Saturday, December 20, 2008

3 things a Brand Leader can do in a downturn: hard times call for collective wisdom

These are hard times. At some companies, executives are responding by centralizing authority. Small teams of top leaders are closeting away in secret retreats to review options. Meetings that would bring the troops together are being canceled.

These actions are understandable -- we all want to "grab the ball" during tough times. But they're dangerously wrong, says Tamara J. Erickson, a McKinsey Award-winning author and popular and engaging storyteller.

She reports that research shows groups make better decisions than individuals. So during economic downturns, instead of trying to tighten control and hunker down, tap into your organization's collective wisdom.

Ms. Erickson posted her compelling views on Harvard Business Review’s website, based on extensive research on changing demographics and employee values and, most recently, on how successful organizations work. She has co-authored four HBR articles and the book Workforce Crisis: How to Beat the Coming Shortage of Skills and Talent. She is with nGenera.

During a downturn, a leader's role is to do 3 things:

1. Ask great questions. Challenge the organization to meet goals that are intriguing, complex and important. Don't narrow the focus to the mundane or over-specify the way teams should approach their challenges. Articulate a compelling intent -- something that, in the language of complexity theory, will serve as a "strange attractor."

2. Build relationships and trust deep in the organization. Don't cut out meetings, intensify the competition among internal teams, or reduce investments in learning. Increase your firm's "collaborative capacity" by building relationships and encouraging knowledge exchange. (For more, see the November 2007 HBR article "Eight Ways to Build Collaborative Teams").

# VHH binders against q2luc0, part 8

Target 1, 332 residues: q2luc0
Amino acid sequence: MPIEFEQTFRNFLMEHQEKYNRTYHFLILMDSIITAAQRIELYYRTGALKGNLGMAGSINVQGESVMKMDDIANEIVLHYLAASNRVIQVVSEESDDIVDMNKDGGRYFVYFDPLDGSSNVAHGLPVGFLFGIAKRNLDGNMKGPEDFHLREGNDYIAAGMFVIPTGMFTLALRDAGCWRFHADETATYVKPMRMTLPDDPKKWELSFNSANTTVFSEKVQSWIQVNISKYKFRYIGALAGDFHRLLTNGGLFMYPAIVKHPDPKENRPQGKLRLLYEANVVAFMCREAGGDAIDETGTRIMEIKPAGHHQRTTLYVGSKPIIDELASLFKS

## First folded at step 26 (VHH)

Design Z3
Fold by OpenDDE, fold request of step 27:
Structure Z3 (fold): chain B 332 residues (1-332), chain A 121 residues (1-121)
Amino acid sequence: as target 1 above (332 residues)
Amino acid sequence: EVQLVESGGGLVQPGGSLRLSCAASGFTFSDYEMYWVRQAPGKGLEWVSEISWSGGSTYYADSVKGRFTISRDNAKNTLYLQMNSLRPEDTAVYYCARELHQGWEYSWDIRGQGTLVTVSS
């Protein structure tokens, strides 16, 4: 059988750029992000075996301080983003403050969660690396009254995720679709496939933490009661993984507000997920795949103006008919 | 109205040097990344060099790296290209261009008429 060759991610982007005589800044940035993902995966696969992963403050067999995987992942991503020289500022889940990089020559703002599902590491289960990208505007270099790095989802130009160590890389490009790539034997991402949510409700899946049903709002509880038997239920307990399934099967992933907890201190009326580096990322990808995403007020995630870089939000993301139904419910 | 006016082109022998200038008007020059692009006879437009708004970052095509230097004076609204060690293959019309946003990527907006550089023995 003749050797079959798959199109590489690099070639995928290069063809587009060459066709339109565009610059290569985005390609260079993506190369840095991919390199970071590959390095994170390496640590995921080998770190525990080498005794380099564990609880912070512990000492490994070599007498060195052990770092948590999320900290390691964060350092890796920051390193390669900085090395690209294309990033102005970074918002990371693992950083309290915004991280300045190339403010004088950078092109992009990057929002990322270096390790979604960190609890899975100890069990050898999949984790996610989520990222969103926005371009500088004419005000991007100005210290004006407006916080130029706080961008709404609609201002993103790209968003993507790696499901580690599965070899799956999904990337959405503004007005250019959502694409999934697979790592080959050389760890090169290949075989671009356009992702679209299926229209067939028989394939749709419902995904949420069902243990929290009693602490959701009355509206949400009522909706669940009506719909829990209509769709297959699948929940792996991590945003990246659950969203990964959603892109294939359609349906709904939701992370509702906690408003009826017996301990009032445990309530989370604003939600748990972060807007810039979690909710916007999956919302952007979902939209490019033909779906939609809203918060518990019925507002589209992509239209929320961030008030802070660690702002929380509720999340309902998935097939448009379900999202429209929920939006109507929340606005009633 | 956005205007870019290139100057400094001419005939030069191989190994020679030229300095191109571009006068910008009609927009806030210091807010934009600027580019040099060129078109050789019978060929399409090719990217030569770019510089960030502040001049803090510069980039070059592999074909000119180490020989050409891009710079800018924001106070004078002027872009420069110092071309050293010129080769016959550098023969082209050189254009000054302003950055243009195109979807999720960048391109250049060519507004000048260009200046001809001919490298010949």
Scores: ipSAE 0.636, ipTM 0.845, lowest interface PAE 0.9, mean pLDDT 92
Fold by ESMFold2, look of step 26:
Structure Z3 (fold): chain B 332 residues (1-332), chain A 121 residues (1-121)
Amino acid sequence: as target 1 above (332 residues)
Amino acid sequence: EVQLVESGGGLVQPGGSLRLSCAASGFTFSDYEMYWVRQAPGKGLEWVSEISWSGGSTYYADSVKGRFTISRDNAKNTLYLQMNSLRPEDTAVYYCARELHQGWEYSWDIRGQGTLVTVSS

3. Challenge the status quo. Insure that your team has regular ongoing exposure to disruptive insights through diversity and external forays. Don't cut travel or fall back on the old "tried and true" team. Bring in new people and new ideas - and take them seriously. Get outside your business sphere. Encourage brainstorming and the use of scenario analysis. Don't cut training - invest in your people.

One strategy is to resist the urge to cut out meetings. Instead, use them to encourage knowledge exchange and to build the strong relationships needed to weather crises.

In other words, don't grab the ball: Pass it.

1 comment:

Steven Paul Matsumoto said...

I'm glad to corporate America has learned its lesson from history and is trying new tactics to, oh wait...

This article is dead on. Customer facing, front line employees need to be engaged like at no other time in recent history. On Twitter the other day a friend I'm following did a play-by-play of experience he had Christmas shopping. Let's just say that a few high end brands fell flat on their face.

If the front line isn't living and breathing the brand message you're done. Thanks for the great read!